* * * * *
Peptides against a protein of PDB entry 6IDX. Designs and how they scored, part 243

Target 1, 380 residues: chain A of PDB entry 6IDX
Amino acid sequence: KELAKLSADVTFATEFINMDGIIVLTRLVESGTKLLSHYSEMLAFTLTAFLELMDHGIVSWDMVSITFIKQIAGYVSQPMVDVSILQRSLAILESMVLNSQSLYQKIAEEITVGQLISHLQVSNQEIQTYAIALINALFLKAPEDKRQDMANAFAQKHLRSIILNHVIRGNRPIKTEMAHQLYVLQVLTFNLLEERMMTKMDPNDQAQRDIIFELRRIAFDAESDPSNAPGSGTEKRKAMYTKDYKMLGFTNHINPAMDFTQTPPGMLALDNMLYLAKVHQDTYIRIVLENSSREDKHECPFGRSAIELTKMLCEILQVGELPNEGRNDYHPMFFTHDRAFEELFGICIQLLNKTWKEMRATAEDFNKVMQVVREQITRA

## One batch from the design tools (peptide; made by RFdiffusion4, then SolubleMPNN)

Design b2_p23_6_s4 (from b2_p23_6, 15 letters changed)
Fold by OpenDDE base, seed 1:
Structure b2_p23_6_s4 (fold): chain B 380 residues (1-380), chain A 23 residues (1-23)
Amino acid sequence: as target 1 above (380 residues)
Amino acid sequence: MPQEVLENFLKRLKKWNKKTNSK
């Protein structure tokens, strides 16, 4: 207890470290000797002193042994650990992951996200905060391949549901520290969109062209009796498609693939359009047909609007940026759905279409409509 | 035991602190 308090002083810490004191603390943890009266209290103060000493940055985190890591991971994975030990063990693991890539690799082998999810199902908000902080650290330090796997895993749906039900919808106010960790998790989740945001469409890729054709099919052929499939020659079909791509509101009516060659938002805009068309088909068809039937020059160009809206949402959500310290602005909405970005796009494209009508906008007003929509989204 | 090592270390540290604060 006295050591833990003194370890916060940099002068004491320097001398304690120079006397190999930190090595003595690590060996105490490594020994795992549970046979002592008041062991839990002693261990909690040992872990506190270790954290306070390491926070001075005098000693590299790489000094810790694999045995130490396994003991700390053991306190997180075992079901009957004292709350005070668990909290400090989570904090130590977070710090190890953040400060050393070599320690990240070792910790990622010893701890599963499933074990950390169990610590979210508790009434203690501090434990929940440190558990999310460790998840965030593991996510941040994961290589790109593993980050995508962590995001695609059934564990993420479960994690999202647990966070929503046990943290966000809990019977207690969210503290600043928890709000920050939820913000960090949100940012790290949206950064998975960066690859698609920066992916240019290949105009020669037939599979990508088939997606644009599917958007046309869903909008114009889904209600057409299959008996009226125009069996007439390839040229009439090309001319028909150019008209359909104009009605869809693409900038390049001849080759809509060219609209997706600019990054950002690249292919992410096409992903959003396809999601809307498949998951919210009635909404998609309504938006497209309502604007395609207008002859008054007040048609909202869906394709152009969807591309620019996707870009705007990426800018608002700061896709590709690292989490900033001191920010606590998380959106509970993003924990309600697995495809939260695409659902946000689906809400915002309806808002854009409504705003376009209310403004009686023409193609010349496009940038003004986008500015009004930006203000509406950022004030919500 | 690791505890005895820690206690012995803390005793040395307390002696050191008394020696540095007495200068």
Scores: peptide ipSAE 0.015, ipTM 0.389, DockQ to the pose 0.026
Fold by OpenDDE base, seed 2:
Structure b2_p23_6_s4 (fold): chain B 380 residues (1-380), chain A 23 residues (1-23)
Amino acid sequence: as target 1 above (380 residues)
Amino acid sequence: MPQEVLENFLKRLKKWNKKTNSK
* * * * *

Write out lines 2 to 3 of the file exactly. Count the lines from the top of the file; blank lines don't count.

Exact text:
Target 1, 380 residues: chain A of PDB entry 6IDX
Amino acid sequence: KELAKLSADVTFATEFINMDGIIVLTRLVESGTKLLSHYSEMLAFTLTAFLELMDHGIVSWDMVSITFIKQIAGYVSQPMVDVSILQRSLAILESMVLNSQSLYQKIAEEITVGQLISHLQVSNQEIQTYAIALINALFLKAPEDKRQDMANAFAQKHLRSIILNHVIRGNRPIKTEMAHQLYVLQVLTFNLLEERMMTKMDPNDQAQRDIIFELRRIAFDAESDPSNAPGSGTEKRKAMYTKDYKMLGFTNHINPAMDFTQTPPGMLALDNMLYLAKVHQDTYIRIVLENSSREDKHECPFGRSAIELTKMLCEILQVGELPNEGRNDYHPMFFTHDRAFEELFGICIQLLNKTWKEMRATAEDFNKVMQVVREQITRA